Mueller Explains Success of SEO Content Copycats Improve Site Quality to Beat Out Content Thieves, Says Mueller

author image Written by: Wade Morris           Categories - In The News, SEO

Plagiarism is one of the most irritating problems in the world of content production. SEOs and content creators are constantly finding their content taken word-for-word by other sites. It’s particularly frustrating to see another site rank higher on SERPs than yours after stealing your content.

Google pushes back against pages that plagiarize – so why do so many make it through the cracks and rank higher than the creators they stole from?

Google’s Webmaster Trends Analyst John Mueller spoke about the issue on a recent installment of Office Hours, Google’s SEO-themed livestream series.

A viewer asked Mueller what to do if their content was copied by a page that would go on to perform better – and what Google’s stance on the issue would be.

Mueller confirmed that Google does, in fact, check to see which page is the original.

“From my point of view, it’s something that we can determine to a large extent,” said Mueller. But even if we know which one is the original and which one is the copy, sometimes, it makes sense to show a copy in the search results.”

Mueller provided an example: the original page may rank lower if it does not appear trustworthy or if is ‘low quality.’

“If a higher quality website were to take some of content and publish it, we would say, ‘well, we know more about this website and actually, maybe, we should show this content in the search results.”

Mueller suggests investing in the quality of your website to avoid this problem.

Publishing relevant content with solid metadata and a good supply of backlinks can achieve this result.

You can view the Office Hours episode here.

Wade Morris

Wade brings an energetic approach to writing – he is always on the hunt for stories and angles that matter. With years of experience in journalism and marketing environments, Wade has written about everything from politics to education. Now, he writes about SEO and digital marketing trends.

Google Offers Up Advice for Improving Content


From Proper Use of Headings to Interstitials – Google Talks Improving Content Focus

As what we can only assume is an early Christmas present, Google has offered up some sound advice for improving web content. During a recent Webmaster Hangout this week, Google’s Webmaster Trends Analyst, John Mueller, was asked how content marketers can go about improving page content focus. More specifically, Mueller was asked about poorly indexed Product Description Pages and whether making content more prominent would help with this. Mueller responded that no, he did not believe this to be the case. “Just shifting the location of content within an HTML page, I don’t think that plays a big role at all. So, in that regard, I wouldn’t really worry about this,” he said. As a bonus, Mueller also offered up two key pieces of content advice.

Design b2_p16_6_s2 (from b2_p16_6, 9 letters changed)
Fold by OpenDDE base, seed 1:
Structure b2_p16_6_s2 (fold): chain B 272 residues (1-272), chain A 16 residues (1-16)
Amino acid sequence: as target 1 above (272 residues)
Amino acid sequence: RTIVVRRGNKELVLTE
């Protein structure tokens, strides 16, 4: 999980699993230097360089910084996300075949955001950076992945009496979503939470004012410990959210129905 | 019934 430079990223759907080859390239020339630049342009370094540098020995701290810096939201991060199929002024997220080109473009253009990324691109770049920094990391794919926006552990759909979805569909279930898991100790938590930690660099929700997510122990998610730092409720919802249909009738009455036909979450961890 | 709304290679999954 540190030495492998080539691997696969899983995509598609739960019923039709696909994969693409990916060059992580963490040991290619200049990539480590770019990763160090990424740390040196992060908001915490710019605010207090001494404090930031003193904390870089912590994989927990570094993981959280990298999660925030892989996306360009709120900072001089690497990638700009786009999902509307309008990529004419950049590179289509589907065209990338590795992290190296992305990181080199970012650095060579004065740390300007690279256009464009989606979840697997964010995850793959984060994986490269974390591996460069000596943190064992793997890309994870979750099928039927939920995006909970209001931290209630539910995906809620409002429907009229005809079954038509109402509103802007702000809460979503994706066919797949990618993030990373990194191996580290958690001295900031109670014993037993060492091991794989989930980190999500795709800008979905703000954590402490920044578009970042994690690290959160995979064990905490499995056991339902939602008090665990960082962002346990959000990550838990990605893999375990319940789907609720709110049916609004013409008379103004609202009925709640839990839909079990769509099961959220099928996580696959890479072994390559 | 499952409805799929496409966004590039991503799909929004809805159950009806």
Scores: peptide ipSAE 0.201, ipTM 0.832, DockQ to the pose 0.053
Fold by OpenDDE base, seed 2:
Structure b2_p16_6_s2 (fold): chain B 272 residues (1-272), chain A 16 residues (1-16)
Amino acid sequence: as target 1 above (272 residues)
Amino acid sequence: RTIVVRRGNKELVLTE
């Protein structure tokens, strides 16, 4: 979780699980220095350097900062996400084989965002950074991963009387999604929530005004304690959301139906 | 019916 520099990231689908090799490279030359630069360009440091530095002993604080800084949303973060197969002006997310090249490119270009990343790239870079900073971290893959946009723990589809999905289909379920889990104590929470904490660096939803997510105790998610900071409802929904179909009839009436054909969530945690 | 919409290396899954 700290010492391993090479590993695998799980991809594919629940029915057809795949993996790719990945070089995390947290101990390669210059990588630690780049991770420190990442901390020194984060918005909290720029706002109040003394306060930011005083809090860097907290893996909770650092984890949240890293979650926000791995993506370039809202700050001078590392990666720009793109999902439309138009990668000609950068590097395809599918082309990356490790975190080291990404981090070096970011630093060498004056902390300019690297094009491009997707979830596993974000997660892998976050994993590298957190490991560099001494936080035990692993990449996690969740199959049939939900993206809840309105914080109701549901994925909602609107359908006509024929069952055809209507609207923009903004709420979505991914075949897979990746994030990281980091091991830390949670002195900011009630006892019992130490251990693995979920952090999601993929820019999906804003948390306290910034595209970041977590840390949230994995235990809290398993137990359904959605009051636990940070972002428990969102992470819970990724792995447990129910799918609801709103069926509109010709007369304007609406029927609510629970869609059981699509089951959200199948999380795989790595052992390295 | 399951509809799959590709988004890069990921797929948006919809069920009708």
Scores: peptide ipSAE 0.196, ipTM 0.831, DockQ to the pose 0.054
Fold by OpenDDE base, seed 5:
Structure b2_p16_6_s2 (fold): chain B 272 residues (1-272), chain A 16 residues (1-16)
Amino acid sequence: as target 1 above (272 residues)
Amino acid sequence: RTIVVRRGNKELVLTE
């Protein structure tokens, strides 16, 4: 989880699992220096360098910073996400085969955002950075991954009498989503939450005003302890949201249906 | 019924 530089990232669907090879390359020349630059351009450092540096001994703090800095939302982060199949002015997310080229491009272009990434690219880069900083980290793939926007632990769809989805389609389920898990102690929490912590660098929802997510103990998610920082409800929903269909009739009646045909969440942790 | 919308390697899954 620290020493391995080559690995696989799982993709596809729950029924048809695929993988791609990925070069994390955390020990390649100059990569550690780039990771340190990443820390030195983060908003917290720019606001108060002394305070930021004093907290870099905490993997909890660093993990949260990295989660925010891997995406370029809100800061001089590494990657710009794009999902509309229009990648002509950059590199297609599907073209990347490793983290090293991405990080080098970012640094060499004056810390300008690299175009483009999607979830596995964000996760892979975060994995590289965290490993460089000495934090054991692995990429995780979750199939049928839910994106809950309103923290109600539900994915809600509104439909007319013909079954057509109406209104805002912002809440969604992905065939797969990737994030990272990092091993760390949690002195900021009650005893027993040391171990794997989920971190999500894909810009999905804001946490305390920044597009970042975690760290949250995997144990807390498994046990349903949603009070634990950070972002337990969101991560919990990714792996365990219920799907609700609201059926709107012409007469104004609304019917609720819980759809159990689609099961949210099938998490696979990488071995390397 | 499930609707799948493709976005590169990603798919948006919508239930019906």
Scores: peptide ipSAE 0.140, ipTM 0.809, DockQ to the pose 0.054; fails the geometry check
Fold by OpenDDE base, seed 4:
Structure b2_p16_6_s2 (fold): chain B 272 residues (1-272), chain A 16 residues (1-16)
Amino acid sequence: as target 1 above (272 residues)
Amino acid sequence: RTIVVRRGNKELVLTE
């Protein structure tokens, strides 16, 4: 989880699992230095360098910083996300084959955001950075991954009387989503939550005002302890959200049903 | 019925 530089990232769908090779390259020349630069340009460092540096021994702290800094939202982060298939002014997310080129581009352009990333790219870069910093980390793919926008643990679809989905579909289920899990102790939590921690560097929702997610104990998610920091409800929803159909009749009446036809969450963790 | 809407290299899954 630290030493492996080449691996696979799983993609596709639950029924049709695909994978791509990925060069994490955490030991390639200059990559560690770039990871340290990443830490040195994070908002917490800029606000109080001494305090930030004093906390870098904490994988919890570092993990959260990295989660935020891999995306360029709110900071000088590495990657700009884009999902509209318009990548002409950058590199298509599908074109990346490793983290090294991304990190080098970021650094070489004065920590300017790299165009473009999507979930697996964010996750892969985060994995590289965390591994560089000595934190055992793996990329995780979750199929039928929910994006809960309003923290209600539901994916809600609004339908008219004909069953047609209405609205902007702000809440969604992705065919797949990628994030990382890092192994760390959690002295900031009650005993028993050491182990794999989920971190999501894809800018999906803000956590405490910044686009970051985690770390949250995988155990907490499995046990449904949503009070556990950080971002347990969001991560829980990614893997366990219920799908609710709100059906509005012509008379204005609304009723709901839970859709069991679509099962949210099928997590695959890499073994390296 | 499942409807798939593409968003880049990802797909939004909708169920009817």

Content Tip #1: Proper Use of Headings

A common misconception is that headings are considered important ranking factors. Because of this misconception, important keywords are often added to headings when they don’t need to be. So, while heading tags are important, they aren’t a tool for telling Google which keywords you’re looking to rank for. So, what are they useful for? “Headings are useful in that we can take a heading and see what images and which text kind of apply to that heading,” said Mueller, reiterating that moving text around to make it more prominent over images will not help to get content properly indexed.

Tip #2: Interstitials Can Block Indexing

Another interesting nugget of wisdom provided by Mueller is that an improperly deployed interstitial can interfere with content indexing. When provided with a link to a particular website as an example, Mueller noticed an interstitial for picking a country that might block Google from properly indexing content. “One thing I did notice when looking at that example page that you link to is that when I loaded up, after a certain period of time, it switches to… a country picker interstitial,” he said. “I don’t know how you’re…triggering this and if you trigger this in all locations, but for example, if you were to trigger this when Googlebot crawls and renders your pages that might also result in Googlebot not being able to index your pages properly. So that’s one thing you might want to double-check.” As for what he would recommend, Mueller suggested using a banner or other user interface object for site visitors to select the country they are in. “Because if you’re using a banner, even if that does end up being rendered in Google’s systems, then it wouldn’t block the indexing of the rest of your content. Whereas if you have an interstitial that in the worst case… takes out all of the old content and replaces it with this…country or language picker, then we might not have that much content left on the page for indexing,” he added. So, there you have it. While this may not be the secret to cracking BERT, Mueller’s words do still provide some interesting insight from a content marketing and SEO perspective.